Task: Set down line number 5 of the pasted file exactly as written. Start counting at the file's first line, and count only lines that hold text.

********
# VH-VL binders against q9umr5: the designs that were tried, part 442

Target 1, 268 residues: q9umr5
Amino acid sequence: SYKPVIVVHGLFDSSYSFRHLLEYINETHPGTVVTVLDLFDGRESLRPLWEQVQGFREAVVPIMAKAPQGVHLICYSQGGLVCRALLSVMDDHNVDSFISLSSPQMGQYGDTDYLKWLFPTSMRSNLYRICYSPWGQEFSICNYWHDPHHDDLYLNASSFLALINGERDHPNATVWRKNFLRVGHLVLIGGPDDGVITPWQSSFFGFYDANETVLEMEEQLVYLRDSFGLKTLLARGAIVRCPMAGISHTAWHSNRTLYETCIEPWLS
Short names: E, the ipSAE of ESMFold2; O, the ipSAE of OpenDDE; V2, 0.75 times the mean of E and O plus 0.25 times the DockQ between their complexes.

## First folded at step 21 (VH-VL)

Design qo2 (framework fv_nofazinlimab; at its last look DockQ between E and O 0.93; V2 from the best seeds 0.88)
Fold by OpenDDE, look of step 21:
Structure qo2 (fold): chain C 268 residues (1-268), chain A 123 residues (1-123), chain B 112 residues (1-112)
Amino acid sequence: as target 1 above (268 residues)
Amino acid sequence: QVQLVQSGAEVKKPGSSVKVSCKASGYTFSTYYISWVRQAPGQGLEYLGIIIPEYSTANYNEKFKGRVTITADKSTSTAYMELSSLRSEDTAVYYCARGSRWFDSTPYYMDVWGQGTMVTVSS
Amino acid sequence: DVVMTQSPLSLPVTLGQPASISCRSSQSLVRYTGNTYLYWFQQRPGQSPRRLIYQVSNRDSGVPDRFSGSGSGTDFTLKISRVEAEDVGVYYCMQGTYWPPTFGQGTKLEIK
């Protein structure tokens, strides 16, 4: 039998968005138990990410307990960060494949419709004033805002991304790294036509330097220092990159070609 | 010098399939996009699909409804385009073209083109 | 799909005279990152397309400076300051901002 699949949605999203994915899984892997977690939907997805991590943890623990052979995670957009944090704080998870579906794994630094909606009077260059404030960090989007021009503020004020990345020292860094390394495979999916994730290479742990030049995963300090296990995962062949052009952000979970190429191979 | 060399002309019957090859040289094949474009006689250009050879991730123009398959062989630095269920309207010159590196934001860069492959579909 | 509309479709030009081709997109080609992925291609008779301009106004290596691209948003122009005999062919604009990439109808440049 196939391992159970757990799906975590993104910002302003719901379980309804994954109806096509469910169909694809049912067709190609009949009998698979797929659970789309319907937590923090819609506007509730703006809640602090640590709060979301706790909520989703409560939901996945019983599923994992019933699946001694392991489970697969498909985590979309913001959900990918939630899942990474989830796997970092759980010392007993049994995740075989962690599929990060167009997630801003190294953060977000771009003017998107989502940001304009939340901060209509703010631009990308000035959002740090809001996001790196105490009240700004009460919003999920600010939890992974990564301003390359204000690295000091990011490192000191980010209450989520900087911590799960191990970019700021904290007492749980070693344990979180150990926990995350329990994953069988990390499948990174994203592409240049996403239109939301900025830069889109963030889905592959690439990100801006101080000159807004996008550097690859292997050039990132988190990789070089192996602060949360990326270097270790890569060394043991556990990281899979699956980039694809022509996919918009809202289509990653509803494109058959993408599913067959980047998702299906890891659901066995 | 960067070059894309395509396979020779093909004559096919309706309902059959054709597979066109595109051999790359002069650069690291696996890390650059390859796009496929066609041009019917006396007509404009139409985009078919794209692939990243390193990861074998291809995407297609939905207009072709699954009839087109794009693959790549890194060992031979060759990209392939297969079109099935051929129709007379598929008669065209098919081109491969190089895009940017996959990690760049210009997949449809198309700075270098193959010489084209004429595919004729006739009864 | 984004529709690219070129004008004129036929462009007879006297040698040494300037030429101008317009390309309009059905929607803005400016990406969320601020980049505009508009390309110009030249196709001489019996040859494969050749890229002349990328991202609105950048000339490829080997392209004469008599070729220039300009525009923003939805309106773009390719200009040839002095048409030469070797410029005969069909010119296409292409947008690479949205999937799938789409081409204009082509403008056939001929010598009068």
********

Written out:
## First folded at step 21 (VH-VL)